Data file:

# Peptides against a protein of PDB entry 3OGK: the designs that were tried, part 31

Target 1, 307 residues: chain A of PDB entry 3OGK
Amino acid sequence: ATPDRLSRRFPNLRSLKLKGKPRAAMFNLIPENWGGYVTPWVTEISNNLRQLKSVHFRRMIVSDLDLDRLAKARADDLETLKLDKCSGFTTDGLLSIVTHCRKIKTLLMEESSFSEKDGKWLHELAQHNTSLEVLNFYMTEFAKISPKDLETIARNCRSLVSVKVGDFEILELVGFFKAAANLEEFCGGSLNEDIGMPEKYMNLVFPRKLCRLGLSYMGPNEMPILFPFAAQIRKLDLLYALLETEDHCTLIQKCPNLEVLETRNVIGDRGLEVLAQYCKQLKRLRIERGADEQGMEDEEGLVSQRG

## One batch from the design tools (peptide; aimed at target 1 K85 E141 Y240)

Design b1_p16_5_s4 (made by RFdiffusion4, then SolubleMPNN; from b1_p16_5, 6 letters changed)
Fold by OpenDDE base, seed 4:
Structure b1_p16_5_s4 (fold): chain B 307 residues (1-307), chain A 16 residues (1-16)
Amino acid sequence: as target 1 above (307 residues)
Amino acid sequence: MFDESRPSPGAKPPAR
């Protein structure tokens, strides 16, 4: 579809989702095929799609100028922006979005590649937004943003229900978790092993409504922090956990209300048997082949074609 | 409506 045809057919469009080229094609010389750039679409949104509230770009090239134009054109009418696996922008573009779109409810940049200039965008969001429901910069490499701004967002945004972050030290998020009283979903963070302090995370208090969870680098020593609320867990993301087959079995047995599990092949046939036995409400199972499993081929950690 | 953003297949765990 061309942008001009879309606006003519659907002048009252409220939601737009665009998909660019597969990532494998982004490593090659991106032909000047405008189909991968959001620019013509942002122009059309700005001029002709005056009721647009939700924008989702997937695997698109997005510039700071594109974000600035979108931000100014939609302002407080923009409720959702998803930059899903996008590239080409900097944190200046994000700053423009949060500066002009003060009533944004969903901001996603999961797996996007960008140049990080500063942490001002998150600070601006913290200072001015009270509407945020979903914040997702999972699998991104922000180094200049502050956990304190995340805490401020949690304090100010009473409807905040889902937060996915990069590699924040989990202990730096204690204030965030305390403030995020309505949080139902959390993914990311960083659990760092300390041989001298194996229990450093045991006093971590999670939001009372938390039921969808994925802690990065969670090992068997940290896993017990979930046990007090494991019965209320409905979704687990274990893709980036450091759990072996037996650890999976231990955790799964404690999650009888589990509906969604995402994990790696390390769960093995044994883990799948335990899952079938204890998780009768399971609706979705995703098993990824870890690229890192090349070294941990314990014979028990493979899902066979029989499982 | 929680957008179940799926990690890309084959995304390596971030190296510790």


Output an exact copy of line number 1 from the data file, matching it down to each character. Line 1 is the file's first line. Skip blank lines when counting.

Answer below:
# Peptides against a protein of PDB entry 3OGK: the designs that were tried, part 31